Hand Made Gifts, Unique Hand Crafted Home Goods, FAIR TRADE

Hand Made African Fish Tile.

Recycled Aluminum Moorish Idol Fish Tile
Recycled Aluminum Moorish Idol Fish Tile
Item# TF1

Product Description

Recycled Aluminum Moorish Idol Fish Tile

Size of Tile:
Height: 6 inches
Length: 6 inches
Width: inch

Tile Description.
Simplicity, durability and versatility are a few of the reasons why metal photo frames are so popular, ours has the added bonus of being unique and green, the frames are made from recycled metals.
This tile can be support by a plate hanger either on the wall or a table. Photos are captured

The tile has a smooth background with the fish in 3D. The metal castings are produced in a rural foundry using techniques handed down from generation to generation and are entirely hand polished.

Moorish Idol Description.
The Moorish idol, is a small marine fish speciesA common inhabitant of tropical to subtropical reefs and lagoons, the Moorish idol is notable for its wide distribution throughout the Indo-Pacific. A number of butterfly fishes closely resemble the moorish idol.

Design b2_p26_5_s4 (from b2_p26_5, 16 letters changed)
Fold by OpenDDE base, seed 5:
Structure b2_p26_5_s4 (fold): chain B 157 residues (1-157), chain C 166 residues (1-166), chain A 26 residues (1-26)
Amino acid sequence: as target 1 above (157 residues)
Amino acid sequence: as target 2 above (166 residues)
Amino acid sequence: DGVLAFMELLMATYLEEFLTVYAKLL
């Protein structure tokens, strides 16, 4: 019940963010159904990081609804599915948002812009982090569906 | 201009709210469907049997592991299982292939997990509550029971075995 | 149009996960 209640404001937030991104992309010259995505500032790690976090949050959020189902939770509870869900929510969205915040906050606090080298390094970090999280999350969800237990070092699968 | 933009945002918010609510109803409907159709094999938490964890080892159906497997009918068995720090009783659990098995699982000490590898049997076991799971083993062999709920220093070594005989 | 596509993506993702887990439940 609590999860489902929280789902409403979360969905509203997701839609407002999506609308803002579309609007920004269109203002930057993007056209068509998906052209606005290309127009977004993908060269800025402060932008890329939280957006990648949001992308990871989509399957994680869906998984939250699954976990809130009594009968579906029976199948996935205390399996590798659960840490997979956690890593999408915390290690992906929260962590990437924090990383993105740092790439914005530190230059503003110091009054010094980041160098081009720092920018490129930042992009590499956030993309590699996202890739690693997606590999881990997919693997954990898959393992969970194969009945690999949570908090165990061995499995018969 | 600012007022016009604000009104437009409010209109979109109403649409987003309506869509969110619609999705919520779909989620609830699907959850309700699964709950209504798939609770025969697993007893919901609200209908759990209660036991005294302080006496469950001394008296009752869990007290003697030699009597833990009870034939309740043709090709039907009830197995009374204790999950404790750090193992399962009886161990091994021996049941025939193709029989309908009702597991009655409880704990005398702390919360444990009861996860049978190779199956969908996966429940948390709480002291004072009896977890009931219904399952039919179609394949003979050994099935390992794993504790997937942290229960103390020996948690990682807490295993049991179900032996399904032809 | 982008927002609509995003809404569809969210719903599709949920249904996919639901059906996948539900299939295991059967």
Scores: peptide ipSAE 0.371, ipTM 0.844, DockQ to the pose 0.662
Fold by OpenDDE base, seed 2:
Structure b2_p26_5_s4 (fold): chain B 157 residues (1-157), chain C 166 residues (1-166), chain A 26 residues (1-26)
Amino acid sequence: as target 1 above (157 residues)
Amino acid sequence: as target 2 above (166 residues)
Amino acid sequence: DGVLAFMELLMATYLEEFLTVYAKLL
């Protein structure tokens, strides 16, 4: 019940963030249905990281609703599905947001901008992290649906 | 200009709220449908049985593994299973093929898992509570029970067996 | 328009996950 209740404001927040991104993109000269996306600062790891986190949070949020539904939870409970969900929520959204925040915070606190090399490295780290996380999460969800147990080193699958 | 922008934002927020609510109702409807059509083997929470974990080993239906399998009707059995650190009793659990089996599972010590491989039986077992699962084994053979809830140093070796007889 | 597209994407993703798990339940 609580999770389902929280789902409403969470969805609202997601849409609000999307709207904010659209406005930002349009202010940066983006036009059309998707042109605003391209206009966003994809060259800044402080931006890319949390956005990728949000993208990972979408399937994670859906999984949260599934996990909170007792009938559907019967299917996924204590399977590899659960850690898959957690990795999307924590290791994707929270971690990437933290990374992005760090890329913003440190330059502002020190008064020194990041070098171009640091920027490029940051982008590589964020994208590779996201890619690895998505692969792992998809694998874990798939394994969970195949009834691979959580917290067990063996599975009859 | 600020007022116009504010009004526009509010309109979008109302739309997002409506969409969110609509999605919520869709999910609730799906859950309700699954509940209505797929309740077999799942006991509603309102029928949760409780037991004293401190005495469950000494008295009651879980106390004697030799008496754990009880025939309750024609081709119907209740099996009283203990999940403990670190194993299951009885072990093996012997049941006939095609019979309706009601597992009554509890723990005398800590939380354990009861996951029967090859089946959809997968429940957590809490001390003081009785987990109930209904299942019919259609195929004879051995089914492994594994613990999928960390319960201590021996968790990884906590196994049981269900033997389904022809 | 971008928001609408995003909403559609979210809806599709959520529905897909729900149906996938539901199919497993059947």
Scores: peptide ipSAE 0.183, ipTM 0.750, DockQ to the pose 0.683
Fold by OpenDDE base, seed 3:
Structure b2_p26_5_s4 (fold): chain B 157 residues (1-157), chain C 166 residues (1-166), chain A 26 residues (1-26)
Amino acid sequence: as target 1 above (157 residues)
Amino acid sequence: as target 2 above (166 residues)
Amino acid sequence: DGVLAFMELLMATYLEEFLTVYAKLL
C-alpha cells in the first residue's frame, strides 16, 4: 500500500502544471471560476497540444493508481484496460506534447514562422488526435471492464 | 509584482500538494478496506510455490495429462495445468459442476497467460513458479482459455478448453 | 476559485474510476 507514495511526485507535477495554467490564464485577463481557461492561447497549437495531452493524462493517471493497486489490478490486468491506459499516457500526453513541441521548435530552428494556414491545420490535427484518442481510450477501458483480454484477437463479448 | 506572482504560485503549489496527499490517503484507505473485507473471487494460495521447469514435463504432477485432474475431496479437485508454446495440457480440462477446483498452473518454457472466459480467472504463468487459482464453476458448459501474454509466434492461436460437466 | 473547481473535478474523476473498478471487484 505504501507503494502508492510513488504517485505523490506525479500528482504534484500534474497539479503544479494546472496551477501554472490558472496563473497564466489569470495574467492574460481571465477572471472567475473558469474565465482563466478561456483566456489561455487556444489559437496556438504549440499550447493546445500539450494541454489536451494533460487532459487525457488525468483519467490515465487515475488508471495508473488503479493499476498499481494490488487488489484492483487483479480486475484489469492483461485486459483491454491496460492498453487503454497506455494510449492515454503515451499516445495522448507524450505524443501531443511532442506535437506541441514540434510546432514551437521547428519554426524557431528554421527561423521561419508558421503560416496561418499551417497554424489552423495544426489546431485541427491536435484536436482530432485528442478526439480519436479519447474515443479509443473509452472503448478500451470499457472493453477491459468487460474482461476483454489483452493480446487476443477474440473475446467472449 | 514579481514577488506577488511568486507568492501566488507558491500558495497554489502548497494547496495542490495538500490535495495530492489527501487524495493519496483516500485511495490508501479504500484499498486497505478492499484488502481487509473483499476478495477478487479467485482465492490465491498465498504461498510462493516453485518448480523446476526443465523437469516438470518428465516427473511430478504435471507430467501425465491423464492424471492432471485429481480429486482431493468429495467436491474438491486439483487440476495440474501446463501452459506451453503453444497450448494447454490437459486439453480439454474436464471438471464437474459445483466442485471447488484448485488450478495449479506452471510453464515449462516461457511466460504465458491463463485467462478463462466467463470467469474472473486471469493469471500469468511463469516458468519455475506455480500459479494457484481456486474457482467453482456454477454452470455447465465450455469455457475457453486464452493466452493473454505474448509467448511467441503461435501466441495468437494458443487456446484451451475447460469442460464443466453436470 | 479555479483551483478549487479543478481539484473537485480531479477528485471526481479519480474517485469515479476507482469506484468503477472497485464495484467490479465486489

The Moorish idol got its name from the Moors of Africa, who purportedly believe(d) the fish to be a bringer of happiness. Moorish idols are also popular aquarium fish, but despite their popularity, they are notorious for short aquarium life spans and sensitivity.

With distinctively compressed and disk-like bodies, Moorish idols stand out in contrasting bands of black, white and yellow which make them attractive to aquarium keepers. The fish have relatively small fins, except for the dorsal fin whose 6 or 7 spines are dramatically elongated to form a trailing, sickle-shaped crest called the philomantis extension. Moorish idols have small terminal mouths at the end of long, tubular snouts; many long bristle-like teeth line the mouth.

The eyes are set high on the fish's deeply-keeled bodies; in adults, perceptible bumps are located above each. The anal fin may have 2 or 3 spines. Moorish idols reach a maximum length of 9.1 inches. The sickle-like dorsal spines shorten with age.